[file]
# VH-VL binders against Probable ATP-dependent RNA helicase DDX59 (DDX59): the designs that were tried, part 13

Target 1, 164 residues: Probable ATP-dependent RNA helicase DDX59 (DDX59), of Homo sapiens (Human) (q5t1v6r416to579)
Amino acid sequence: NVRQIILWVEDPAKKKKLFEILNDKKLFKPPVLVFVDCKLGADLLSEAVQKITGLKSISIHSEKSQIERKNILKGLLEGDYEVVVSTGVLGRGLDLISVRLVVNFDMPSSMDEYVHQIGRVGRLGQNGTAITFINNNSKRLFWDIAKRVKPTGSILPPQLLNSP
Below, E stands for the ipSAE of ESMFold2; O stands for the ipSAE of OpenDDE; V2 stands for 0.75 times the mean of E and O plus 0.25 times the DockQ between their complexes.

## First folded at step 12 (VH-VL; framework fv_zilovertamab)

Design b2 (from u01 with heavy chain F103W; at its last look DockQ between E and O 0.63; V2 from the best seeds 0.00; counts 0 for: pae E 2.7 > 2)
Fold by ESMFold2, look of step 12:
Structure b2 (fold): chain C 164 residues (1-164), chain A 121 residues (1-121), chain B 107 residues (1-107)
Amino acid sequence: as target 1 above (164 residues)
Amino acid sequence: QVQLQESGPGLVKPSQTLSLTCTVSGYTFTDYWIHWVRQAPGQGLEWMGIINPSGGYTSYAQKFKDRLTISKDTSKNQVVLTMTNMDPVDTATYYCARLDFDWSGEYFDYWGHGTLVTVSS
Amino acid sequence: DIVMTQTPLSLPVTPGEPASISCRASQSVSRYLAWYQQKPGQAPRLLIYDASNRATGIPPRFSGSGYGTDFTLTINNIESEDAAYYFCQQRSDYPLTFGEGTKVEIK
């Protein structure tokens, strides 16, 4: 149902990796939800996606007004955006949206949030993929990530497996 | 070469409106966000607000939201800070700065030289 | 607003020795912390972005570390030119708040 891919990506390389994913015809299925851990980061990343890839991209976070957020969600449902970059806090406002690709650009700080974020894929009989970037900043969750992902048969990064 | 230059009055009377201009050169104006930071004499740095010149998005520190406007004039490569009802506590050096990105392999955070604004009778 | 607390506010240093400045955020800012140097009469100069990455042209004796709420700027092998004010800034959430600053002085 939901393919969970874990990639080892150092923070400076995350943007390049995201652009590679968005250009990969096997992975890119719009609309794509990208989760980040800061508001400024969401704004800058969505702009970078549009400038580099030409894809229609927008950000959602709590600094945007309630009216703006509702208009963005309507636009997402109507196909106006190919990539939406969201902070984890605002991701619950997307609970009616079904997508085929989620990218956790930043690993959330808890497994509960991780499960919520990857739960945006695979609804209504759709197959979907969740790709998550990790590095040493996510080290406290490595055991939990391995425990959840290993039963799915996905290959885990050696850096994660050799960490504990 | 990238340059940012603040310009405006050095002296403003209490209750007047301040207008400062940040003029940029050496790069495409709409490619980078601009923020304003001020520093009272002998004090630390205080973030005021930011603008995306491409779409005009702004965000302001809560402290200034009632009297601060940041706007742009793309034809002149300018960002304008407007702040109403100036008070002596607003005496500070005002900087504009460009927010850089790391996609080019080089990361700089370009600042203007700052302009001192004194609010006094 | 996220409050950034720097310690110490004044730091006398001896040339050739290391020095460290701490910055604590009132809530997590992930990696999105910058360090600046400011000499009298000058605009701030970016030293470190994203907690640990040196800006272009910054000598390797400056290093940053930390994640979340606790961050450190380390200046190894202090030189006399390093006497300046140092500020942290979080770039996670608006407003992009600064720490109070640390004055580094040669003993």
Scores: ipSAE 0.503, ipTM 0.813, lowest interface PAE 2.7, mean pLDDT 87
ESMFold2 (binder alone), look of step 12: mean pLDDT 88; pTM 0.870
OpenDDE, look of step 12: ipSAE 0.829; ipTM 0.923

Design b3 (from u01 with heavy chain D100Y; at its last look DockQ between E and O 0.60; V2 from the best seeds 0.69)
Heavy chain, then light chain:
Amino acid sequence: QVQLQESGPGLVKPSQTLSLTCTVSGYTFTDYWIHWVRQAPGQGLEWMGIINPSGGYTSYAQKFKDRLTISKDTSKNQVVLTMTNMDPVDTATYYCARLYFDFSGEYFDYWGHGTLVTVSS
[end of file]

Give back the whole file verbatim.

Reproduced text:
# VH-VL binders against Probable ATP-dependent RNA helicase DDX59 (DDX59): the designs that were tried, part 13

Target 1, 164 residues: Probable ATP-dependent RNA helicase DDX59 (DDX59), of Homo sapiens (Human) (q5t1v6r416to579)
Amino acid sequence: NVRQIILWVEDPAKKKKLFEILNDKKLFKPPVLVFVDCKLGADLLSEAVQKITGLKSISIHSEKSQIERKNILKGLLEGDYEVVVSTGVLGRGLDLISVRLVVNFDMPSSMDEYVHQIGRVGRLGQNGTAITFINNNSKRLFWDIAKRVKPTGSILPPQLLNSP
Below, E stands for the ipSAE of ESMFold2; O stands for the ipSAE of OpenDDE; V2 stands for 0.75 times the mean of E and O plus 0.25 times the DockQ between their complexes.

## First folded at step 12 (VH-VL; framework fv_zilovertamab)

Design b2 (from u01 with heavy chain F103W; at its last look DockQ between E and O 0.63; V2 from the best seeds 0.00; counts 0 for: pae E 2.7 > 2)
Fold by ESMFold2, look of step 12:
Structure b2 (fold): chain C 164 residues (1-164), chain A 121 residues (1-121), chain B 107 residues (1-107)
Amino acid sequence: as target 1 above (164 residues)
Amino acid sequence: QVQLQESGPGLVKPSQTLSLTCTVSGYTFTDYWIHWVRQAPGQGLEWMGIINPSGGYTSYAQKFKDRLTISKDTSKNQVVLTMTNMDPVDTATYYCARLDFDWSGEYFDYWGHGTLVTVSS
Amino acid sequence: DIVMTQTPLSLPVTPGEPASISCRASQSVSRYLAWYQQKPGQAPRLLIYDASNRATGIPPRFSGSGYGTDFTLTINNIESEDAAYYFCQQRSDYPLTFGEGTKVEIK
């Protein structure tokens, strides 16, 4: 149902990796939800996606007004955006949206949030993929990530497996 | 070469409106966000607000939201800070700065030289 | 607003020795912390972005570390030119708040 891919990506390389994913015809299925851990980061990343890839991209976070957020969600449902970059806090406002690709650009700080974020894929009989970037900043969750992902048969990064 | 230059009055009377201009050169104006930071004499740095010149998005520190406007004039490569009802506590050096990105392999955070604004009778 | 607390506010240093400045955020800012140097009469100069990455042209004796709420700027092998004010800034959430600053002085 939901393919969970874990990639080892150092923070400076995350943007390049995201652009590679968005250009990969096997992975890119719009609309794509990208989760980040800061508001400024969401704004800058969505702009970078549009400038580099030409894809229609927008950000959602709590600094945007309630009216703006509702208009963005309507636009997402109507196909106006190919990539939406969201902070984890605002991701619950997307609970009616079904997508085929989620990218956790930043690993959330808890497994509960991780499960919520990857739960945006695979609804209504759709197959979907969740790709998550990790590095040493996510080290406290490595055991939990391995425990959840290993039963799915996905290959885990050696850096994660050799960490504990 | 990238340059940012603040310009405006050095002296403003209490209750007047301040207008400062940040003029940029050496790069495409709409490619980078601009923020304003001020520093009272002998004090630390205080973030005021930011603008995306491409779409005009702004965000302001809560402290200034009632009297601060940041706007742009793309034809002149300018960002304008407007702040109403100036008070002596607003005496500070005002900087504009460009927010850089790391996609080019080089990361700089370009600042203007700052302009001192004194609010006094 | 996220409050950034720097310690110490004044730091006398001896040339050739290391020095460290701490910055604590009132809530997590992930990696999105910058360090600046400011000499009298000058605009701030970016030293470190994203907690640990040196800006272009910054000598390797400056290093940053930390994640979340606790961050450190380390200046190894202090030189006399390093006497300046140092500020942290979080770039996670608006407003992009600064720490109070640390004055580094040669003993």
Scores: ipSAE 0.503, ipTM 0.813, lowest interface PAE 2.7, mean pLDDT 87
ESMFold2 (binder alone), look of step 12: mean pLDDT 88; pTM 0.870
OpenDDE, look of step 12: ipSAE 0.829; ipTM 0.923

Design b3 (from u01 with heavy chain D100Y; at its last look DockQ between E and O 0.60; V2 from the best seeds 0.69)
Heavy chain, then light chain:
Amino acid sequence: QVQLQESGPGLVKPSQTLSLTCTVSGYTFTDYWIHWVRQAPGQGLEWMGIINPSGGYTSYAQKFKDRLTISKDTSKNQVVLTMTNMDPVDTATYYCARLYFDFSGEYFDYWGHGTLVTVSS